"Bread was the majority of their calories," Rubel said. "Bread allowed for the building of surpluses and developing of [social] classes. You didn't have a class of full-time artisans until you had bread."

The first-known leavened bread made with semi-domesticated yeast dates back to around 1000 B.C. in Egypt, according to Miller. However, scholars debate the exact origin, as evidence suggests that Mesopotamians also produced yeast-risen bread, Rubel said.

In fact, the invention of yeast-risen bread likely has boozy roots. Ancient Egyptians used barley and emmer wheat both to brew sour beer and to make sourdough bread, according to a 1994 study in the journal Egyptian Archeology. The ancient Egyptians could have made beer by baking "richly yeasted dough" into "beer loaves," then crumbling that bread and straining it with water, which would then ferment into beer, according to the book "Ancient Egyptian Materials and Technology" (Cambridge University Press, 2000).

"Beer is liquid bread," Miller said. "They have the same ingredients — water, grain, yeast — just in different proportions."

From the cradle of civilization's flat breads to the packaged supermarket slices we know today, bread has evolved alongside society, ever since humans first crushed grains against a grinding stone thousands of years ago.

VLSI technology plays a very important role in digital devices and electronics field. We hope India will be able to achieve this as soon as possible and realize its dream of Make in India and Digital India.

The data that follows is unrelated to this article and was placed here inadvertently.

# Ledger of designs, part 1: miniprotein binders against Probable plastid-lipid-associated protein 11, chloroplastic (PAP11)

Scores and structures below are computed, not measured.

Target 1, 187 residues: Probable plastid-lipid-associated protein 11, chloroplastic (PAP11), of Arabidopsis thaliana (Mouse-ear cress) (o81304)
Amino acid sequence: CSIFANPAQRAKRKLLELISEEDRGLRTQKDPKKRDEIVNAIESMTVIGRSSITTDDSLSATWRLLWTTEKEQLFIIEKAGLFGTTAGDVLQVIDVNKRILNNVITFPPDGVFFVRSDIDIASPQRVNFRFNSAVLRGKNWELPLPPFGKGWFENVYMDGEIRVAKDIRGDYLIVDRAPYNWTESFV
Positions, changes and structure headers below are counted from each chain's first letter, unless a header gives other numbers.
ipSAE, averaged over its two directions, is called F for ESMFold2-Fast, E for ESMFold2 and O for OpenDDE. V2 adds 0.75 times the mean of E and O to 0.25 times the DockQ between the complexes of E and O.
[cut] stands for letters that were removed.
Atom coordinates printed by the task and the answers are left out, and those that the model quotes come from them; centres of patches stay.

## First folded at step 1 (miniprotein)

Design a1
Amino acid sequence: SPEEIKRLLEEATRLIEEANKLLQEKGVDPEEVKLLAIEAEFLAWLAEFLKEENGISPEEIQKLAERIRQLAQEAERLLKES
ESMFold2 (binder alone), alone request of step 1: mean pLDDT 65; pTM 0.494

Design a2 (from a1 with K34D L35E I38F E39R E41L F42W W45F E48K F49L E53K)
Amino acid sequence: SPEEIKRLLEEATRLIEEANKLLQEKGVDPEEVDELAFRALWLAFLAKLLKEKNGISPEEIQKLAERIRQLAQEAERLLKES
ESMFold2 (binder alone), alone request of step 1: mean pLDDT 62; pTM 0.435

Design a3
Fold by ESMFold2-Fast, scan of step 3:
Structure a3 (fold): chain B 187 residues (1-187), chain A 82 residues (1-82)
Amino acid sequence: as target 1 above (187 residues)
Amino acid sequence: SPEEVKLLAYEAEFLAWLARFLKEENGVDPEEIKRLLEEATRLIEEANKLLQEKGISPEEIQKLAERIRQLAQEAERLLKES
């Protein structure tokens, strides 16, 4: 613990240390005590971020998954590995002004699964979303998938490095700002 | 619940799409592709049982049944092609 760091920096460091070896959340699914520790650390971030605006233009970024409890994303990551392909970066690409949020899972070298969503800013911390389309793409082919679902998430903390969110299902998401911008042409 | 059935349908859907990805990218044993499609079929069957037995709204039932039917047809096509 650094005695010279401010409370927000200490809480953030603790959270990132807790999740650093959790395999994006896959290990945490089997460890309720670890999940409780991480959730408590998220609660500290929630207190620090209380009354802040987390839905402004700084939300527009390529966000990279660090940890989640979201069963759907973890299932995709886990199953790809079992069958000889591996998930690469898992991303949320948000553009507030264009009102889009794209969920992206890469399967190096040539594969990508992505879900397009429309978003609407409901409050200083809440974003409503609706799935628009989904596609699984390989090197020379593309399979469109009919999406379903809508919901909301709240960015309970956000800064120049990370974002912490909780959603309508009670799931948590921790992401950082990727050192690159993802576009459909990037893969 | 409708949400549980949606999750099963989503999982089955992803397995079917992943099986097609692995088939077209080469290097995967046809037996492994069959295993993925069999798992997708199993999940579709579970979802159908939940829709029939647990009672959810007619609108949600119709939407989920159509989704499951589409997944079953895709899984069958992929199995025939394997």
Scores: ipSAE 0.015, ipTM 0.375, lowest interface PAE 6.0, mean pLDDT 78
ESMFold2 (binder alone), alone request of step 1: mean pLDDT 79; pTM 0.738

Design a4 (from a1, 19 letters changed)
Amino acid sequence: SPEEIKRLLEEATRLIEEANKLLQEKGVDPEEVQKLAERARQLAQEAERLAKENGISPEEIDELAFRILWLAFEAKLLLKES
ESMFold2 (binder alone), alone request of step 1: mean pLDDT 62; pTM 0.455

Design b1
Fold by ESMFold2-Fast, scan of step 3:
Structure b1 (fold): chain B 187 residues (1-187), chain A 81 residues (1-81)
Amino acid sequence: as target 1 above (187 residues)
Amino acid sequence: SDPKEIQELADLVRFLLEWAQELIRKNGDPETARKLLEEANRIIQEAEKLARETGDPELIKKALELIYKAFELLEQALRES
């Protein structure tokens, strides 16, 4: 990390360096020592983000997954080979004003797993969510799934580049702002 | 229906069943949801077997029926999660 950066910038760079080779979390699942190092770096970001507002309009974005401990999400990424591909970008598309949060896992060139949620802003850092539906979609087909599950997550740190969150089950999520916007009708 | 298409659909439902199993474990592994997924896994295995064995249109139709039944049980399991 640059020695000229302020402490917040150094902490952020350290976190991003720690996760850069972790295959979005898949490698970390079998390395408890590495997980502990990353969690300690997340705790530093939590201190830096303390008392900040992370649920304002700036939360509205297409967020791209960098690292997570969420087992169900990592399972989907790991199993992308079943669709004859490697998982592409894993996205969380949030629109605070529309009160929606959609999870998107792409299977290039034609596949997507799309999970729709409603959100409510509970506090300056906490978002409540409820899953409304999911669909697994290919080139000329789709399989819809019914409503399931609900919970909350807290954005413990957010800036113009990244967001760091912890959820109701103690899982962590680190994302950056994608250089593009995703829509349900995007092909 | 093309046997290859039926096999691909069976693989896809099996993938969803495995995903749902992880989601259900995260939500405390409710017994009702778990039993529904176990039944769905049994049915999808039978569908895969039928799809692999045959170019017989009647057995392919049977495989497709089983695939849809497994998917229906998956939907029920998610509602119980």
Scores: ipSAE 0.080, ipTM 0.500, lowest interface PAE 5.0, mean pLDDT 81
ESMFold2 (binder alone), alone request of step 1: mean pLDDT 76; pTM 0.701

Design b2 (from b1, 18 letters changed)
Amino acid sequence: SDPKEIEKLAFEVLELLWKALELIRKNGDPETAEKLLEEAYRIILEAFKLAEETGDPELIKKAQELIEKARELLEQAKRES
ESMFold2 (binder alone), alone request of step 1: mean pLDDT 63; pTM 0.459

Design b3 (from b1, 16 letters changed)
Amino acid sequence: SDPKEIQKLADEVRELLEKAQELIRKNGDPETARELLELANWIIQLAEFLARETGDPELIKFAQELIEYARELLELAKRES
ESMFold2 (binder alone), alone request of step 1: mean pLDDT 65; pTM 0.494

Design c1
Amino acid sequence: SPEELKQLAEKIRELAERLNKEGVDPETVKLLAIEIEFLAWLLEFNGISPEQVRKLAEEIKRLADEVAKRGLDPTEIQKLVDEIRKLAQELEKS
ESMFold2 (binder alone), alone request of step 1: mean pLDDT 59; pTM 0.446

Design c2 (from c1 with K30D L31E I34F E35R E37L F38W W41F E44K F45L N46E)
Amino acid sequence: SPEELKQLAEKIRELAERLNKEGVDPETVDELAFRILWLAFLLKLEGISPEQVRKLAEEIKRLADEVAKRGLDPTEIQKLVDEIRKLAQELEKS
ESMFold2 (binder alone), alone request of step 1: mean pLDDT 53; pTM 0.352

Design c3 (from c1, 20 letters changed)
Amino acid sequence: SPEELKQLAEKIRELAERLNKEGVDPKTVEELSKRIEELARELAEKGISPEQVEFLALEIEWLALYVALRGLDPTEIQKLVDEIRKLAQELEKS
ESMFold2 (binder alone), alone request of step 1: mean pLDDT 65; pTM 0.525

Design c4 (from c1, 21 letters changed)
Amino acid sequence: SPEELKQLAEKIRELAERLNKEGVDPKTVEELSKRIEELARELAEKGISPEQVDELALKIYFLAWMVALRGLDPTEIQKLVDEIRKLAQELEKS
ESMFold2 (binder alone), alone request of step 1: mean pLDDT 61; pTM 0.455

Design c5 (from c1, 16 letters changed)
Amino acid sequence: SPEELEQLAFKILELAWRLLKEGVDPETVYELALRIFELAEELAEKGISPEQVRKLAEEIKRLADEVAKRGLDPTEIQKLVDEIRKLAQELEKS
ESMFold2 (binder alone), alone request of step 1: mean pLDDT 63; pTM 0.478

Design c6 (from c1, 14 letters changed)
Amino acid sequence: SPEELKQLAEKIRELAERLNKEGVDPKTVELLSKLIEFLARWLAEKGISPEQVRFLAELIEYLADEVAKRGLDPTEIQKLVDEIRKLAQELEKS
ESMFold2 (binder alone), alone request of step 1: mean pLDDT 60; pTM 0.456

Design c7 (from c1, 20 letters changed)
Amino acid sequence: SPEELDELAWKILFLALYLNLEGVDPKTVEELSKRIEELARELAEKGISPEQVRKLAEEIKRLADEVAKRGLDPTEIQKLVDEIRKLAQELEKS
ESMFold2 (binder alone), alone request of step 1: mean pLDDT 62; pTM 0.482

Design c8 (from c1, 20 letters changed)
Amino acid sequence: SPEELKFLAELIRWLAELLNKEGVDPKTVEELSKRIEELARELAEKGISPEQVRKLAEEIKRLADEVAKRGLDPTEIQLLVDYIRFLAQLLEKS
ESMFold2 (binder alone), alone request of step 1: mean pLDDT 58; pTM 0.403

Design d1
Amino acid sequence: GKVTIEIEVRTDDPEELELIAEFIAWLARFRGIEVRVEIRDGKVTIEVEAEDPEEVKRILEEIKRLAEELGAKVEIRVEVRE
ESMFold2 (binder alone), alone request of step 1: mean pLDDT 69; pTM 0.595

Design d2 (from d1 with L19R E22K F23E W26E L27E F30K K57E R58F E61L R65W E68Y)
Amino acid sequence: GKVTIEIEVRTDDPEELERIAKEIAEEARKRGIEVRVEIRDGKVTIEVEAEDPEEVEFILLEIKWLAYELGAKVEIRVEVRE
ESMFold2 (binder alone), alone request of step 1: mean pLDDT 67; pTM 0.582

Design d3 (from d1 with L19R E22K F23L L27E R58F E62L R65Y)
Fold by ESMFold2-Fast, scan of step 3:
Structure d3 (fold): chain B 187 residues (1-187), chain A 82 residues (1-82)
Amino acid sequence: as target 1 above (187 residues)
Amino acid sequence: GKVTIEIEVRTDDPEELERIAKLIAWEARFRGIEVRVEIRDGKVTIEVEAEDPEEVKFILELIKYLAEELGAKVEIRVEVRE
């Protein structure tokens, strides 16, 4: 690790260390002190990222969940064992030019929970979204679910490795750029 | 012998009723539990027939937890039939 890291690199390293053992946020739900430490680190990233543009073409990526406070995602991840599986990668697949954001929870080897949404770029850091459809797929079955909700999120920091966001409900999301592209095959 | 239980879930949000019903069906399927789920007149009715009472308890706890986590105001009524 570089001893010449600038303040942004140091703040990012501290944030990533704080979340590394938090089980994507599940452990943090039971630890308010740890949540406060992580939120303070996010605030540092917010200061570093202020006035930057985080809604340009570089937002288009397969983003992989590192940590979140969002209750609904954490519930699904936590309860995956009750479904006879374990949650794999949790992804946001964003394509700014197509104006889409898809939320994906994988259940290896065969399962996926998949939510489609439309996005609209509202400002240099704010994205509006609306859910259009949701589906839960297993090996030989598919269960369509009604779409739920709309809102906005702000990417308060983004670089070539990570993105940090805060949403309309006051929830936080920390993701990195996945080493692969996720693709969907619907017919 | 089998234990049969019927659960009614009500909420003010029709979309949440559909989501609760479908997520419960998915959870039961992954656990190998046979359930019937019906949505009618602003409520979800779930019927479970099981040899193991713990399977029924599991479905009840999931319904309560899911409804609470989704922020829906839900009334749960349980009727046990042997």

Role Of VLSI Industry In India For Digital Revolution: By Chandan Kumar Dwivedi

The whole domain of computing ushered into a new dawn of electronic miniaturization with the advent of semiconductor transistor by Bardeen (1947-48) and then the bipolar transistor by Shockley (1949) in the Bell Laboratory. Since the invention of the first IC (integrated circuit) in the form of a flip-flop by Jack Kilby in 1958, our ability to pack more and more transistors onto a single chip has doubled roughly every 18 months, in accordance with Moore's law. Such exponential development had never been seen in any other field and it still continues to be a major area of research work.

History and Evolution

The development of microelectronics spans a time, which is even lesser than the average life expectancy of a human, and yet it has seen as many as four generations. Early 60s saw the low-density fabrication processes classified under small-scale integration (SSI), in which transistor count was limited to about 10. This rapidly gave way to medium-scale integration in the late 60s when around 100 transistors could be placed on a single chip.